After decades of Mel Kiper pontification, this much remains true: For all the film and 40 times, all the background checks and bench presses, the NFL draft remains a crap shoot to some degree.

Exactly no one can project the career trajectory of the Bucs’ initial pick (No. 32 overall) in the 2021 draft. While thorough dissection may offer a clue, it can’t provide a foolproof forecast.

Even history — which we consulted — offers no clear answers.

We examined the 32nd overall picks dating to the NFL-AFL merger (1966), but focused heavily on the last 20 years. Sure enough, nearly every draftee who flourished was offset by one who foundered. Here are the bona fide stars — and the busts — we discovered with our research of that draft slot over the last two decades.

(For the purposes of this exercise, the last two No. 32 picks — Chiefs tailback Clyde Edwards-Helaire and Patriots receiver N’Keal Harry — weren’t considered simply because their careers barely have begun.)

Top five No. 32 picks since 2001

5. DE Mathias Kiwanuka, Boston College (Giants), 2006

The 2004 Big East Defensive Player of the Year, Kiwanuka evolved into a significant cog in the Giants’ daunting defensive end rotation that won a pair of Super Bowls. He played all 16 regular-season games in six of his nine years in the league, totaling 38.5 sacks, 97 quarterback hits, 13 forced fumbles and even three interceptions.

4. OT Ryan Ramczyk, Wisconsin (Saints), 2017

If he doesn’t play another snap, Ramczyk already has fulfilled the value reasonably expected from a 32nd overall pick. A product of Wisconsin’s offensive tackle assembly line, Ramczyk was a second-team All-Pro by Year Two and a first-teamer in Year Three, when he allowed no sacks at right tackle and was Pro Football Focus’ highest-graded tackle.

3. OG Logan Mankins, Fresno State (Patriots), 2005

A brawny, bearded portrait of toughness (he played a whole season with a torn ACL), Mankins made the NFL’s 2010s all-decade team and earned second-team all-pro honors five times during his nine seasons in New England. He was traded to the Bucs in 2014 after refusing a pay cut, and made the last of his seven Pro Bowls in 2015.

2. QB Lamar Jackson, Louisville (Ravens), 2018

Three seasons into his NFL career, Jackson — the fifth quarterback selected in 2018 — is developing into quite the draft steal. Exhibit A in the case that dual-threat quarterbacks can prosper at the pro level, Jackson has led the Ravens to three playoff berths in as many seasons, and became only the second unanimous selection as league MVP in 2019.

1. QB Drew Brees, Purdue (Chargers), 2001*

Bypassed in the first round due to questions about his stature (6 feet) and arm strength, Brees ultimately delivered the greatest value of any 32nd overall pick in NFL history. He initially struggled in San Diego before evolving into a 13-time Pro Bowler and Saints icon who retired with no fewer than a dozen NFL records.

Bottom five No. 32 picks since 2001

5. QB Patrick Ramsey, Tulane (Washington), 2002

Perhaps Ramsey’s greatest claim to fame is the fact he was the first player ever drafted by Steve Spurrier. He made 24 starts over four seasons in Washington, winning only 10 before embarking on a nomadic five-year run that included stops with eight teams. His career quarterback rating (74.9) is lower than that of Josh Freeman (77.6) and Jameis Winston (86.9).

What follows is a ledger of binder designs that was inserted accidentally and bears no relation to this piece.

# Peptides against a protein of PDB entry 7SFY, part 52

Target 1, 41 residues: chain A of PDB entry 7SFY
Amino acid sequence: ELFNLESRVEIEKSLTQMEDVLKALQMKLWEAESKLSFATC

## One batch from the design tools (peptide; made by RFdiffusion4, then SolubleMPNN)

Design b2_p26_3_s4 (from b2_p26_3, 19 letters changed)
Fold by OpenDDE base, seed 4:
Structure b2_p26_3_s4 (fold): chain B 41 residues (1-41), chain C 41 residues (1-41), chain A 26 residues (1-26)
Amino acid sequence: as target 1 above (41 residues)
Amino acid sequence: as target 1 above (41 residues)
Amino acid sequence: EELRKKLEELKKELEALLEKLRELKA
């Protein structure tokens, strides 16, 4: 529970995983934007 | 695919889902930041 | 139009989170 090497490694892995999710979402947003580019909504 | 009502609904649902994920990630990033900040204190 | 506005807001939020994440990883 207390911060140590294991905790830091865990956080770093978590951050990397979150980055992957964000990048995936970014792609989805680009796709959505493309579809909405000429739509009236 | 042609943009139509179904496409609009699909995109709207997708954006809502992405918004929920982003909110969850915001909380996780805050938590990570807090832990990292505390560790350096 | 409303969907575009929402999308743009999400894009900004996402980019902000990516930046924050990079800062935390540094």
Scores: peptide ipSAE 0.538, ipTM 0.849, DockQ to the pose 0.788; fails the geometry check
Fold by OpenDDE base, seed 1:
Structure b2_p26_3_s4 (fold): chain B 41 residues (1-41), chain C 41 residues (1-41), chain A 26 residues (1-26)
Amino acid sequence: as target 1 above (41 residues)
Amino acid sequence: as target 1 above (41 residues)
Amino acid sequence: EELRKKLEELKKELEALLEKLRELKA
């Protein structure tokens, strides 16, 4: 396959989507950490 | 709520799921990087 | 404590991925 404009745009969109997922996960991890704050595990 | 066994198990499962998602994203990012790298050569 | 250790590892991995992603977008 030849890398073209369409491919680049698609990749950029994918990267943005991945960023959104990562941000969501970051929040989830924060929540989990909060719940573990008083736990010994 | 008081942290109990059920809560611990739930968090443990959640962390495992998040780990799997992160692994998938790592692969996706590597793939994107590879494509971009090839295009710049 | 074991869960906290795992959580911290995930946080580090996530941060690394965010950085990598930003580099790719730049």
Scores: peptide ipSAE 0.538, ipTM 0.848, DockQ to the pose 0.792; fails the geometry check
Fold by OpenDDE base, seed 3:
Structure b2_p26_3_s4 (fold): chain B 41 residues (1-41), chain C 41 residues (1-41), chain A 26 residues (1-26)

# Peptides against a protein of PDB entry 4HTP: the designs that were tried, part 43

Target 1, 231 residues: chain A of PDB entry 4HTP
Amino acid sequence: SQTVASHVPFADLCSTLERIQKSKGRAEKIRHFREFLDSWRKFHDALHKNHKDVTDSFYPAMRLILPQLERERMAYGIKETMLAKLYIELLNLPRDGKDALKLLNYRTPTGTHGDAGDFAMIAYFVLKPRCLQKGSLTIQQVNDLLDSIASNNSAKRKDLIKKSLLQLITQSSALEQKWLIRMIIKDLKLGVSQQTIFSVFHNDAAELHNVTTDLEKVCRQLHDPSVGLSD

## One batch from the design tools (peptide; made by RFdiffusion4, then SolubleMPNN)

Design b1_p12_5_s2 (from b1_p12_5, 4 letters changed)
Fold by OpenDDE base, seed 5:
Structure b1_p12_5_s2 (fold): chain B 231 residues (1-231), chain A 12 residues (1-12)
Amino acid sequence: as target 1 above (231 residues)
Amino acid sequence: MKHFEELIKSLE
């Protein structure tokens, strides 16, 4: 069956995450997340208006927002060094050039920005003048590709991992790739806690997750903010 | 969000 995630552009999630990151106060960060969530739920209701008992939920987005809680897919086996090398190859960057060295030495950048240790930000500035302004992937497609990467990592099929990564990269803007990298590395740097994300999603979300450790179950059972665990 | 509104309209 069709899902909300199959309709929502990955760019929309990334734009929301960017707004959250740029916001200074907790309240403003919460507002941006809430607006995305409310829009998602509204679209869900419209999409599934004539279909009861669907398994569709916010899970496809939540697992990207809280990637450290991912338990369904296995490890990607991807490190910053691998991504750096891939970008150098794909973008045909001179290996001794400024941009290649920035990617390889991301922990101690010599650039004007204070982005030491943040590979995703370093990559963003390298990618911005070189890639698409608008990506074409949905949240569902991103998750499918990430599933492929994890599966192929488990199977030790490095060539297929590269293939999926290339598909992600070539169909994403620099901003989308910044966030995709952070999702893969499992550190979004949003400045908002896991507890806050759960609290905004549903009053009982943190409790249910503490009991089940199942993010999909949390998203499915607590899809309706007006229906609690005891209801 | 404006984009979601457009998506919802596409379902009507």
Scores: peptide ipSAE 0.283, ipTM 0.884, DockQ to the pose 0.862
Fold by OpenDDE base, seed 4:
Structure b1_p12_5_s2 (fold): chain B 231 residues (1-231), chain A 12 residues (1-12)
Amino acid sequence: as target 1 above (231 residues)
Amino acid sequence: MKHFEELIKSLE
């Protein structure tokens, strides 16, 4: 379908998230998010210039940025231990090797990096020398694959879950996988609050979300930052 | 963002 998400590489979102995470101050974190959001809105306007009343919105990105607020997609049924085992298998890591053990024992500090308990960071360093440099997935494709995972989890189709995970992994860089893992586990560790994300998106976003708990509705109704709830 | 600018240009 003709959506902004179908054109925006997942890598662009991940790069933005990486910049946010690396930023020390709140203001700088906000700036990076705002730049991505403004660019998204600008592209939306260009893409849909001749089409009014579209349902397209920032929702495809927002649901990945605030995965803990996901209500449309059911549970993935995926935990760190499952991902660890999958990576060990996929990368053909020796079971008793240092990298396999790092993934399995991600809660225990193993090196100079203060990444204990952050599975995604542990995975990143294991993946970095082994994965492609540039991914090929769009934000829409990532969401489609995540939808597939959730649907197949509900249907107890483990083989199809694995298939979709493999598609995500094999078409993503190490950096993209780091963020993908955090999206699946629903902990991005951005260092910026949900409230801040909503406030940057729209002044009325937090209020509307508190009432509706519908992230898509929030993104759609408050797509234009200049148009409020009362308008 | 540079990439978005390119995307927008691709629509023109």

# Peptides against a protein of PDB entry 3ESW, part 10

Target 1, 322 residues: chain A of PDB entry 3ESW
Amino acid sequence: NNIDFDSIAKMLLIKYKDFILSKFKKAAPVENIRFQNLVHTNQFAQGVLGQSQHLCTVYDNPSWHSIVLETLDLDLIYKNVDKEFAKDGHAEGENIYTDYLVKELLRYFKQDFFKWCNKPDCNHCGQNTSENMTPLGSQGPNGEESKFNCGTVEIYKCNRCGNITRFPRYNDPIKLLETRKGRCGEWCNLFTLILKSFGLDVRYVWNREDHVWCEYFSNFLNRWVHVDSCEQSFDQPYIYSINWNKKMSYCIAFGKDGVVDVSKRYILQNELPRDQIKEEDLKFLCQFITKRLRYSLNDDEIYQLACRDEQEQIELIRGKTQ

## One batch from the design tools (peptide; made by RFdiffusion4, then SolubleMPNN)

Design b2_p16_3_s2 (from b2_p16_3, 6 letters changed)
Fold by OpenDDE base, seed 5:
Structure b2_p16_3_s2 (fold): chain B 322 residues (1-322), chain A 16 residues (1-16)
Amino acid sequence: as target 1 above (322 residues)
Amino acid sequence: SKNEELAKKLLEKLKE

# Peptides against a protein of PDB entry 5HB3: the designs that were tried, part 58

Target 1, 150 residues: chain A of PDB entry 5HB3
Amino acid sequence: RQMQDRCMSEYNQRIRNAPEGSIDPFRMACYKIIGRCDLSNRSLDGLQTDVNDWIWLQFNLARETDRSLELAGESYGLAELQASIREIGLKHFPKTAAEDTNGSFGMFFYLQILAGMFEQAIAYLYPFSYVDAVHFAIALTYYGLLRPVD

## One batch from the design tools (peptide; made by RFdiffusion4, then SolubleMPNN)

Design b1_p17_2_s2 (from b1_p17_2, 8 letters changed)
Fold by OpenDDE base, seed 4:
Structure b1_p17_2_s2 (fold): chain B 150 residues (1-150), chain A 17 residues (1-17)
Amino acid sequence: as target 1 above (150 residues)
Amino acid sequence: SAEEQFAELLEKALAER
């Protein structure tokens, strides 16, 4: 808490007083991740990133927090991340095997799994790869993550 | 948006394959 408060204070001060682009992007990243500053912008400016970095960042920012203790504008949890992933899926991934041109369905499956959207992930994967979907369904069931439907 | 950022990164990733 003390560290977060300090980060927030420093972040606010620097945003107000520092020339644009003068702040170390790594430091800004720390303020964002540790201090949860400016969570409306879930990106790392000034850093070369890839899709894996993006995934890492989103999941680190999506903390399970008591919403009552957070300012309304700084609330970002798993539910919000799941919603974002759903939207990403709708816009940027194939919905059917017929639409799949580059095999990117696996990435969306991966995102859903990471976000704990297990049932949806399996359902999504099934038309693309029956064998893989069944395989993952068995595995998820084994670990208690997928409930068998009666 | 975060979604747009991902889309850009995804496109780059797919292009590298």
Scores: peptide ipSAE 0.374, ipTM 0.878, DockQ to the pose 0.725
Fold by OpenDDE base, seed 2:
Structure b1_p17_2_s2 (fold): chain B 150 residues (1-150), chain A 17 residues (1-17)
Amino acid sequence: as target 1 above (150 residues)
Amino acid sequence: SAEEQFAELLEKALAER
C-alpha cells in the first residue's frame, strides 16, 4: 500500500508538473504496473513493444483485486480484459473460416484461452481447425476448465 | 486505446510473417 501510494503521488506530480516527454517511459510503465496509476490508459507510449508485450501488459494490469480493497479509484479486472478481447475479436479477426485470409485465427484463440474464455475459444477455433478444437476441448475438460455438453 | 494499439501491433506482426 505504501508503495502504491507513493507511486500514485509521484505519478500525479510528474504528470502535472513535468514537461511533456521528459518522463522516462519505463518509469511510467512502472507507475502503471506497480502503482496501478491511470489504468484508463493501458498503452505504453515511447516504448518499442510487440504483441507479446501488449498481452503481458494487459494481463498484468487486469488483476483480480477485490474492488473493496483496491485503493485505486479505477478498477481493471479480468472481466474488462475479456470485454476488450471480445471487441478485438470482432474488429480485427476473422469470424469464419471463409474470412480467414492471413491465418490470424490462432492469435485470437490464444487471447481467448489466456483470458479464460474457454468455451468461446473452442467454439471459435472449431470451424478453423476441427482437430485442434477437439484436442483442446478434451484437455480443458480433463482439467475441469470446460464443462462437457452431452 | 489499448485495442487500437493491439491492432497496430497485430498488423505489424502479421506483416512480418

4. DE Phillip Merling, Clemson (Dolphins), 2008*

This former Clemson behemoth’s greatest claim to fame is a pick-six of Brett Favre in Week 17 of his rookie year. In parts of six seasons, Merling (6-foot-5, 315 pounds) totaled 3.5 sacks and never forced a fumble. In 2010, he was charged with aggravated battery against his pregnant fiancee, though the charges were dropped.

3. RB David Wilson, Virginia Tech (Giants), 2012

Though hardly a bust, Wilson’s pro career lasted only 21 games. As a rookie, he led the NFL with 1,533 kick-return yards, and became the first player in NFL history with at least 200 kick-return yards and 100 rushing yards in the same game (a 52-27 romp of the Saints). But he was diagnosed with spinal stenosis five games into the 2013 season, and never played again.

2. OT Derek Sherrod, Mississippi State (Packers), 2011

A first-team All-SEC pick as a senior in 2010, Sherrod broke his right leg in December of his rookie season, and missed all of 2012 while rehabbing. His career never recovered; Sherrod appeared in 20 games over parts of four seasons in Green Bay before being waived in November 2014. The following September, he was among the Chiefs’ final cuts.

1. S Matt Elam, Florida (Ravens), 2013

The Ravens drafted this Gators All-American as the heir apparent to eventual hall of famer Ed Reed. Today, he’s considered one of the franchise’s biggest busts. In parts of three seasons, he totaled half a sack and one interception, missing all of 2015 with a torn biceps. He was released in February 2017 after his arrest on drug-possession charges (later dropped).

Other prominent No. 32 picks:

2014: QB Teddy Bridgewater, Vikings: Made Pro Bowl, led Vikings to playoffs before a devastating knee injury.

1991: DE Mike Jones, Cardinals: Only significant because he was picked one spot ahead of Brett Favre.

1983: WR Henry Ellard, Rams: Three-time Pro Bowler for good Rams teams of prior era.

1980: C Ray Donaldson, Colts: Six-time Pro Bowler played 17 seasons.

1979: DT Fred Smerlas, Bills: Five-time All-Pro is member of Bills’ 50th anniversary all-time team.

* First pick of second round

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